Skip to main content
Find a Lawyer
Please enter a legal issue and/or a location
Begin typing to search, use arrow keys to navigate, use enter to select

Florida Nursing Home Abuse Laws

Everyone deserves to live in a safe and dignified manner, particularly nursing home residents and other vulnerable individuals. But, sadly, instances of nursing home abuse and neglect are all-too-common. Most states, including Florida, have statutes that address the specific rights of nursing home residents and the duties of facilities to protect these rights. While acts of physical abuse may elicit criminal charges of assault and battery, Florida statute lists more than 20 specific rights of nursing home residents. When any of these rights is violated, the resident (often through family members) may file a civil suit against the facility's owners and/or staff members.

Details about Florida's nursing home abuse laws are listed below. See Nursing Home Abuse FAQ and Get Legal Help with a Nursing Home Abuse Issue for more details.

Florida Nursing Home Abuse Laws: Overview

Florida Nursing Home Residents' Rights

All licensees of nursing home facilities shall adopt and make public a statement of the rights and responsibilities of the residents of such facilities and shall treat such residents in accordance with the provisions of that statement. The statement shall assure each resident the following (§ 400.022):

  1. The right to civil and religious liberties;
  2. The right to private and uncensored communication;
  3. Any medical, legal, or other caretaker/counselor has right to reasonable access to the resident;
  4. The right to present grievances about staff and/or facilities;
  5. The right to organize and participate in resident groups and the right to have the resident's family meet in the facility with the families of other residents;
  6. The right to participate in social, religious, and community activities;
  7. The right to examine results of the most recent facility inspection by a government agency and plan of correction;
  8. The right to manage his or her own financial affairs;
  9. The right to be fully informed (in writing and orally) of services available and related charges;
  10. The right to be adequately informed of his or her medical condition and proposed treatment;
  11. The right to refuse medication or treatment and to be informed of the consequences of such decisions;
  12. The right to receive adequate and appropriate health care and protective and support services;
  13. The right to have privacy in treatment and in caring for personal needs;
  14. The right to be treated courteously, fairly, and with the fullest measure of dignity;
  15. The right to be free from mental and physical abuse, corporal punishment, extended involuntary seclusion, and from physical and chemical restraints;
  16. The right to be transferred or discharged only for medical reasons or for the welfare of other residents (and 30 days notice)
  17. The right to freedom of choice in selecting a personal physician;
  18. The right to retain and use personal clothing and possessions as space permits;
  19. The right to have copies of the rules and regulations of the facility;
  20. The right to receive notice before the room of the resident in the facility is changed;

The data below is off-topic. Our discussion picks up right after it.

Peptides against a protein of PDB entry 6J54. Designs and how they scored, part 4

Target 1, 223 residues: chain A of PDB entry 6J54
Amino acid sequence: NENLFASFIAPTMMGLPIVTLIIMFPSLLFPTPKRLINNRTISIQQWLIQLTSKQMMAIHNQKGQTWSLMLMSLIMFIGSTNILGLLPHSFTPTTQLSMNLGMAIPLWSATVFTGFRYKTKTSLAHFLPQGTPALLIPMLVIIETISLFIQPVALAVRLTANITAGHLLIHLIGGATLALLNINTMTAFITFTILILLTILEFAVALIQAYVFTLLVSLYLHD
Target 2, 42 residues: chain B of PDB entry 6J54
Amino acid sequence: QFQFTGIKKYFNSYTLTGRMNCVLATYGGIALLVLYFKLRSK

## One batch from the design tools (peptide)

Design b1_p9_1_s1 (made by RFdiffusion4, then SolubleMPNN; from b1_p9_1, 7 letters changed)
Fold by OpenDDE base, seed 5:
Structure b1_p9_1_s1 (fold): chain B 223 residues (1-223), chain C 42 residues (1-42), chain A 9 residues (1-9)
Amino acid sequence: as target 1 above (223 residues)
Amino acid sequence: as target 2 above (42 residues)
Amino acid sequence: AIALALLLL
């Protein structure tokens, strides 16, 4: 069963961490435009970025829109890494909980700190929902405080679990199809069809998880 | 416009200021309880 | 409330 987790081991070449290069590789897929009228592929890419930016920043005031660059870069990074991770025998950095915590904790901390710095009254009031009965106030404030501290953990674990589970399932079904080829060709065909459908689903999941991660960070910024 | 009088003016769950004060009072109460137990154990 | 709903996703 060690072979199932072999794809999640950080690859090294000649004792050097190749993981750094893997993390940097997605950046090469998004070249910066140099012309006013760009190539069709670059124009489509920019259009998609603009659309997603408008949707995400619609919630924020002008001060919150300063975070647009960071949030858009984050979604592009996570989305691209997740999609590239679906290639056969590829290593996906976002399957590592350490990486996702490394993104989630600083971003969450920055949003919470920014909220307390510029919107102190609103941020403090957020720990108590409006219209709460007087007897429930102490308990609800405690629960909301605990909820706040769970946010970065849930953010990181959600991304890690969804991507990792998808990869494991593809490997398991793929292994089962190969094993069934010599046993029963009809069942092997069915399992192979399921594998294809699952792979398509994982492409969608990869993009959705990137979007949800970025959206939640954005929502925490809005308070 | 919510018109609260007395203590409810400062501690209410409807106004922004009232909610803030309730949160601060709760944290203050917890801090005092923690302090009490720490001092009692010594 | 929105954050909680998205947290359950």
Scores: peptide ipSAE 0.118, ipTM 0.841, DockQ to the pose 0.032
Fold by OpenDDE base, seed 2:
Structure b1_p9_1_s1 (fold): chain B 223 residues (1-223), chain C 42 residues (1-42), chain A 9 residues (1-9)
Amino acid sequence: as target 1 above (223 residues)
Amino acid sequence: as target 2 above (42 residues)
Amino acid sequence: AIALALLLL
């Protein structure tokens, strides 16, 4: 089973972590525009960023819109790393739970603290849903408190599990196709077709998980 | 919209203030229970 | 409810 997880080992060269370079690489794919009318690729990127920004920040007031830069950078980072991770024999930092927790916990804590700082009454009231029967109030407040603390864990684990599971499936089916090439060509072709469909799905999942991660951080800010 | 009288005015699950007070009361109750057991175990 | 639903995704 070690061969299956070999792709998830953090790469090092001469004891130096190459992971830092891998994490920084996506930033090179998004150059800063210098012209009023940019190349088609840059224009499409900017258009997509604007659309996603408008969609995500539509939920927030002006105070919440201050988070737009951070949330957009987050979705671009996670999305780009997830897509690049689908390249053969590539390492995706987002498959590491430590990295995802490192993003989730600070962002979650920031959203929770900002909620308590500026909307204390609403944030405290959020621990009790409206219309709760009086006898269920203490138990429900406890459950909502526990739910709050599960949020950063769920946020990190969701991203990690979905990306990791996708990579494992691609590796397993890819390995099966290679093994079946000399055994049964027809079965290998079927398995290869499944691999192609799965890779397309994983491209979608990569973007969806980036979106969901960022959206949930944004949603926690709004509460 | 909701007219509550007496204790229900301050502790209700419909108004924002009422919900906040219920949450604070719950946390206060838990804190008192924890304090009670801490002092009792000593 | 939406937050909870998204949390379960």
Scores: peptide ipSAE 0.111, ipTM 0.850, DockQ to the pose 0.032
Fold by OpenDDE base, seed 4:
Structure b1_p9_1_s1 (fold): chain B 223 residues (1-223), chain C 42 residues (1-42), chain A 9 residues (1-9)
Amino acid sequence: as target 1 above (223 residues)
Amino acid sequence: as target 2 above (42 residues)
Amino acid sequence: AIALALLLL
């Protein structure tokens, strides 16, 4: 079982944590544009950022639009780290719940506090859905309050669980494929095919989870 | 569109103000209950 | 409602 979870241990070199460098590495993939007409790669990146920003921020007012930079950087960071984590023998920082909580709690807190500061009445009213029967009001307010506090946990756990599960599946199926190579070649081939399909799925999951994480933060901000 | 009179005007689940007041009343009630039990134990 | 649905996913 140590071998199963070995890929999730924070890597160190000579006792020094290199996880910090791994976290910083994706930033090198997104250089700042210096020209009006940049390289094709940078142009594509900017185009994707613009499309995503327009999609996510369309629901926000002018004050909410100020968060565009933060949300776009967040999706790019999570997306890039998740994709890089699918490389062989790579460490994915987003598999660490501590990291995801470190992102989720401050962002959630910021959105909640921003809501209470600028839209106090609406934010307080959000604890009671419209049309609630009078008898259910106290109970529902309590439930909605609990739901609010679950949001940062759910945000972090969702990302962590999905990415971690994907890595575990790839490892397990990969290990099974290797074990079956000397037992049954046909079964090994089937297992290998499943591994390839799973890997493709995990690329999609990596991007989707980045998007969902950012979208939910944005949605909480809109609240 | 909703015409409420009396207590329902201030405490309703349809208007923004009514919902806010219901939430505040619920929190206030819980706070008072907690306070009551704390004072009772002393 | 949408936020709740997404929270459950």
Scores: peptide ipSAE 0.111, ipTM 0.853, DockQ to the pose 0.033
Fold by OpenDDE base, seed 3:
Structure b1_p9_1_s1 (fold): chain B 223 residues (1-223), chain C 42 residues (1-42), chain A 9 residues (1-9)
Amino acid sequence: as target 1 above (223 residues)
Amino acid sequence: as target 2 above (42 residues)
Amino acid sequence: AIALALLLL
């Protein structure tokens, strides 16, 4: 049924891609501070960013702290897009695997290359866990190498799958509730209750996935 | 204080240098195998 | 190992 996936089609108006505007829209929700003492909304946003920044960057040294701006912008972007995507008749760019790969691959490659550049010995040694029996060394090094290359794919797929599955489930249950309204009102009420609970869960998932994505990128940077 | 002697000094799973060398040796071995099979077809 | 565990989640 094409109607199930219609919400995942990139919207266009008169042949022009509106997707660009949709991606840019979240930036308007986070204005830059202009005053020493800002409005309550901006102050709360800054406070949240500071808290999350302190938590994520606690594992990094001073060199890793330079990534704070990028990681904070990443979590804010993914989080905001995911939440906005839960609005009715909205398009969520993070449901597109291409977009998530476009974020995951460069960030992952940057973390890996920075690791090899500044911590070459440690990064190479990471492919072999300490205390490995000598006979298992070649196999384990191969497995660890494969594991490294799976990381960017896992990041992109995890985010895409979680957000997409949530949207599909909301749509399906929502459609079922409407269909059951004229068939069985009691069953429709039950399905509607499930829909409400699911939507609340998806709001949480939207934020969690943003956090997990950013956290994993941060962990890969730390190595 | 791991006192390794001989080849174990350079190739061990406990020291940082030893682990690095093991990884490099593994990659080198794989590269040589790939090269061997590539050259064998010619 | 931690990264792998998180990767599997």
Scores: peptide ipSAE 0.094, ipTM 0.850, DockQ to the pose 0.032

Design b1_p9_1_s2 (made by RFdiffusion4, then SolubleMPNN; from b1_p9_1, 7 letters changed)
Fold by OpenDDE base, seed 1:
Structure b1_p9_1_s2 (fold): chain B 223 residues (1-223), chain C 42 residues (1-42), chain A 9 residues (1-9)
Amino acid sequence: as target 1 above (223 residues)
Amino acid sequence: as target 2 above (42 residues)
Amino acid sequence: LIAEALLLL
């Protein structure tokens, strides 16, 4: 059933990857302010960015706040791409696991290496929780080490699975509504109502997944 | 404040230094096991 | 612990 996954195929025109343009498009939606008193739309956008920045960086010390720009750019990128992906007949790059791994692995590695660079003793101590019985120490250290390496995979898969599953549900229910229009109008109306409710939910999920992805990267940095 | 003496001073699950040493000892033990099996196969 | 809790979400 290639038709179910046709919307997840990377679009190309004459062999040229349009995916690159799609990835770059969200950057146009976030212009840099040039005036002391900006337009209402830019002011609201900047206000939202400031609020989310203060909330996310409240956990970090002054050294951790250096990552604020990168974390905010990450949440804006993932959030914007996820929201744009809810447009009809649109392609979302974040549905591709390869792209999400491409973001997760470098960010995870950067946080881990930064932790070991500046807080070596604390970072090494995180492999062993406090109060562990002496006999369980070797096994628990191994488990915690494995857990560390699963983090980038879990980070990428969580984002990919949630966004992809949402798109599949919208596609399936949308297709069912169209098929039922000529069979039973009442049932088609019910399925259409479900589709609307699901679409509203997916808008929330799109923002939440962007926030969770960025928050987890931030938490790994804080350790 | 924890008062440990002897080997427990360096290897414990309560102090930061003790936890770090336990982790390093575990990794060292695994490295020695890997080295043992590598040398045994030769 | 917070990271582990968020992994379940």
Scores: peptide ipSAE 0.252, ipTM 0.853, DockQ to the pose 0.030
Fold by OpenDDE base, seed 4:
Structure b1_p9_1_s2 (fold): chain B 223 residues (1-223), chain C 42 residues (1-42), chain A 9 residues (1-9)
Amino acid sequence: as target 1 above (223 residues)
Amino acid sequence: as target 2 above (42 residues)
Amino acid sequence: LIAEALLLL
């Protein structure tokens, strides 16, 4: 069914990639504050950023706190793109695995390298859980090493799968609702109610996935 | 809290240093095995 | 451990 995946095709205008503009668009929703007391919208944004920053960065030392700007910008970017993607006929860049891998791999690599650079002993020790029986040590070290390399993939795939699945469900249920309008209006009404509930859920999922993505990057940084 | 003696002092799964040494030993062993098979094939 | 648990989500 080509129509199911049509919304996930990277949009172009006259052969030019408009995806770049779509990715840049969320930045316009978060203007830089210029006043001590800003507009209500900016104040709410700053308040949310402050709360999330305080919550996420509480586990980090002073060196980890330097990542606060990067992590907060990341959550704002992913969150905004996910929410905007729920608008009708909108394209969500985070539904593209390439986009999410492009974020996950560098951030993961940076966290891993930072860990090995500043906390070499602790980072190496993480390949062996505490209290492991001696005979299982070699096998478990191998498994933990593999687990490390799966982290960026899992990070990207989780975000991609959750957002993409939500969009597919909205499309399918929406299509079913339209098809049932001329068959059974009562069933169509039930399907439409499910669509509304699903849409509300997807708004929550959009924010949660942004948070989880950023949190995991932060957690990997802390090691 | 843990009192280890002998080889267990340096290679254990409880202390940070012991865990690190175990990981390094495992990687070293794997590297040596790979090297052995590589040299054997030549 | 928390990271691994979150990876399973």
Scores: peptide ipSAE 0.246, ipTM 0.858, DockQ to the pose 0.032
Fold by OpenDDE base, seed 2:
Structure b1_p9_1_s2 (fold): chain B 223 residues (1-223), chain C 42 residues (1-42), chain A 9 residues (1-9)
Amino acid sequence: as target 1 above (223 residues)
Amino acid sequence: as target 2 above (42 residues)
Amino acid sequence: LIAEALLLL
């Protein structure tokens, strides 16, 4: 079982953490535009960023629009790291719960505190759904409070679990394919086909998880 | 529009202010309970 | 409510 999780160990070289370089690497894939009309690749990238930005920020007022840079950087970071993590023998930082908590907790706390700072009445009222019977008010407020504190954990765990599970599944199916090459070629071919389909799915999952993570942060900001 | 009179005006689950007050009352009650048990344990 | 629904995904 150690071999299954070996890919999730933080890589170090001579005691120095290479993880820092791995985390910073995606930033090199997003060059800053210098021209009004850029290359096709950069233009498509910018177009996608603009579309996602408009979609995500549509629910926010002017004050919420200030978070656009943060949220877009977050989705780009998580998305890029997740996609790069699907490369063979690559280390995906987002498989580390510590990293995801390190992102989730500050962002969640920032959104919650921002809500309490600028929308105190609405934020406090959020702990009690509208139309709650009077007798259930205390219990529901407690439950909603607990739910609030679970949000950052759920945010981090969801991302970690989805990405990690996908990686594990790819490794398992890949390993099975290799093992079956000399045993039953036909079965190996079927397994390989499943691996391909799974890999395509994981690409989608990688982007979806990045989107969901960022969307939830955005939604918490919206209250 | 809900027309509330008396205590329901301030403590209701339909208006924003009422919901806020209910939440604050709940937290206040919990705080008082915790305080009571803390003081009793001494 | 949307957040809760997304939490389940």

21. The right to be informed of the bed reservation policy for a hospitalization; and
  22. The right to challenge a decision by the facility to discharge or transfer the resident (Medicaid/Medicare).
Civil Claims for Nursing Home Abuse and Other Violations

In order to establish liability for a violation of the residents' rights listed above, the plaintiff must show the following elements (§ 400.023):

  1. The defendant owed a duty to the resident;
  2. The defendant breached the duty to the resident;
  3. The breach of the duty is a legal cause of loss, injury, death, or damage to the resident; and
  4. The resident sustained loss, injury, death, or damage as a result of the breach.
Statute of Limitations for Filing a Claim
  • Two years, generally (§ 429.296)
  • Up to four years in cases where fraud or misrepresentation prevents discovery of incident
How to Report Instances of Nursing Home Abuse

Note: If resident is in immediate danger, take necessary steps to remove the resident as soon as possible.

Note: State regulations are always subject to change through the passage of new legislation, rulings in the higher courts (including federal decisions), ballot initiatives, and other means. While we strive to provide the most current information available, please consult an attorney or conduct your own legal research to verify the state law(s) you are researching.

Research the Law

Florida Nursing Home Abuse Laws: Related Resources

Get Legal Help With Your Florida Nursing Home Abuse Claim

If you, a family member, or loved one is suffering from nursing home abuse or neglect, you should know that there are legal options. Florida law outlines the rights of nursing home residents and allows for civil lawsuits when any of these rights are violated. Consider meeeting with a Florida injury law attorney experienced in nursing home abuse claims.

Was this helpful?

You Don’t Have To Solve This on Your Own – Get a Lawyer’s Help

Meeting with a lawyer can help you understand your options and how to best protect your rights. Visit our attorney directory to find a lawyer near you who can help.

Or contact an attorney near you:

Next Steps: Search for a Local Attorney

Contact a qualified attorney.

Begin typing to search, use arrow keys to navigate, use enter to select
Copied to clipboard

Find a Lawyer

More Options